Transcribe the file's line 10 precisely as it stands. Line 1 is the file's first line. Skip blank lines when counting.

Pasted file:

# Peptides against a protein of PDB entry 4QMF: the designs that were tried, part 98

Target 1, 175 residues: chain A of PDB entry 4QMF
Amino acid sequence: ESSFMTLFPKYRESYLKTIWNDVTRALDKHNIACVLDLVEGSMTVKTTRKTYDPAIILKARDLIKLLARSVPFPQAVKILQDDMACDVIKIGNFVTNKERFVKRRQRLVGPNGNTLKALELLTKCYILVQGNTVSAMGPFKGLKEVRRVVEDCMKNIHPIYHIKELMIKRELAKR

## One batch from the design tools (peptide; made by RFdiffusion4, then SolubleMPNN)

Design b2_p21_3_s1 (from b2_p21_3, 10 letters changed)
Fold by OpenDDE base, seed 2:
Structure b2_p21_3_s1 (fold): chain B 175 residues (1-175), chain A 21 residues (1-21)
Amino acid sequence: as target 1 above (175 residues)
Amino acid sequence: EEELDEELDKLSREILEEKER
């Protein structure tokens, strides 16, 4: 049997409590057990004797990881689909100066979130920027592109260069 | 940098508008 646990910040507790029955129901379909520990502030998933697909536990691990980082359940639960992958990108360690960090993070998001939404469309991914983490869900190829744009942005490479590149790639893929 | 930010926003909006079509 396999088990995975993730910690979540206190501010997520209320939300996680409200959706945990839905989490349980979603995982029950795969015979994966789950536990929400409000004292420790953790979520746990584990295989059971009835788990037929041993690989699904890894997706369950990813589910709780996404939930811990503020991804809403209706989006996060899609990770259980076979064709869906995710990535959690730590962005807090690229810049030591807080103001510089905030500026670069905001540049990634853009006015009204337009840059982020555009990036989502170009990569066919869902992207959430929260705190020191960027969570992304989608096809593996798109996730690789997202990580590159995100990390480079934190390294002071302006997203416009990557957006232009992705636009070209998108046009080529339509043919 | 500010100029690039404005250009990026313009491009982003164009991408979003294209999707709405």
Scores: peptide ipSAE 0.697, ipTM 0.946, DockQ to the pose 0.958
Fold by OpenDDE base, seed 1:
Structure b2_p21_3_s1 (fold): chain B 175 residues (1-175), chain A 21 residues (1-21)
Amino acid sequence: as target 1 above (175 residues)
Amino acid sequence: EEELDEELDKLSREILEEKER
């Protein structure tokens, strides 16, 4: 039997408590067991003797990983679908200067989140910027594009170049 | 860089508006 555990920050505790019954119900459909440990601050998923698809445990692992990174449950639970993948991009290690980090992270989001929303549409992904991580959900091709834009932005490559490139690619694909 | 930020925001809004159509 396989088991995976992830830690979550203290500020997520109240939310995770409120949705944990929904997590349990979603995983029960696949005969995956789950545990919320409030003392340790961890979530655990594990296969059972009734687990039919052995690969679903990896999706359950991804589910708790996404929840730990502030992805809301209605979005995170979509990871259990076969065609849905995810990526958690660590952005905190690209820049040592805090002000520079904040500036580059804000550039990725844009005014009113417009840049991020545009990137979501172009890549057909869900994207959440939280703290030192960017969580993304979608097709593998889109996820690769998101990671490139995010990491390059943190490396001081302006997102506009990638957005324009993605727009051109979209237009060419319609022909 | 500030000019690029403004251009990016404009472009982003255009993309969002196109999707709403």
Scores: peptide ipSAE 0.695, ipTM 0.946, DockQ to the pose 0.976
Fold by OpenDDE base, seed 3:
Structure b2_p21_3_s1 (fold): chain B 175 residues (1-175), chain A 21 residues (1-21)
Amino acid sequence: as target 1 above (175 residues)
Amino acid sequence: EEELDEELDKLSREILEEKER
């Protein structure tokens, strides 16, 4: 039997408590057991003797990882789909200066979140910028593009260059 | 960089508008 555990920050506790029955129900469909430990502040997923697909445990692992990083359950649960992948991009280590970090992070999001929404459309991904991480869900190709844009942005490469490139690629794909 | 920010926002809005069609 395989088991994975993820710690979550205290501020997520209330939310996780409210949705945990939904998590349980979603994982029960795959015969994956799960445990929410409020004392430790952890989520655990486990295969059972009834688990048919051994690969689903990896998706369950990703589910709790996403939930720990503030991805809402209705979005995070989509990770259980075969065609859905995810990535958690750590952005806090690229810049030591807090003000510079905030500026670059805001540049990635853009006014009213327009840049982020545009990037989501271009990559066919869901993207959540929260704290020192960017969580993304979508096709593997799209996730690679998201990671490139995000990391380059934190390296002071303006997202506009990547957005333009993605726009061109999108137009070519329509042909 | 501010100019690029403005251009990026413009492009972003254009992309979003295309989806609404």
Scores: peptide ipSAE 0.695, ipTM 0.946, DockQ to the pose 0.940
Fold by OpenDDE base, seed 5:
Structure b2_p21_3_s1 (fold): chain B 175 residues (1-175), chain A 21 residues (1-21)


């Protein structure tokens, strides 16, 4: 049997409590057990004797990881689909100066979130920027592109260069 | 940098508008 646990910040507790029955129901379909520990502030998933697909536990691990980082359940639960992958990108360690960090993070998001939404469309991914983490869900190829744009942005490479590149790639893929 | 930010926003909006079509 396999088990995975993730910690979540206190501010997520209320939300996680409200959706945990839905989490349980979603995982029950795969015979994966789950536990929400409000004292420790953790979520746990584990295989059971009835788990037929041993690989699904890894997706369950990813589910709780996404939930811990503020991804809403209706989006996060899609990770259980076979064709869906995710990535959690730590962005807090690229810049030591807080103001510089905030500026670069905001540049990634853009006015009204337009840059982020555009990036989502170009990569066919869902992207959430929260705190020191960027969570992304989608096809593996798109996730690789997202990580590159995100990390480079934190390294002071302006997203416009990557957006232009992705636009070209998108046009080529339509043919 | 500010100029690039404005250009990026313009491009982003164009991408979003294209999707709405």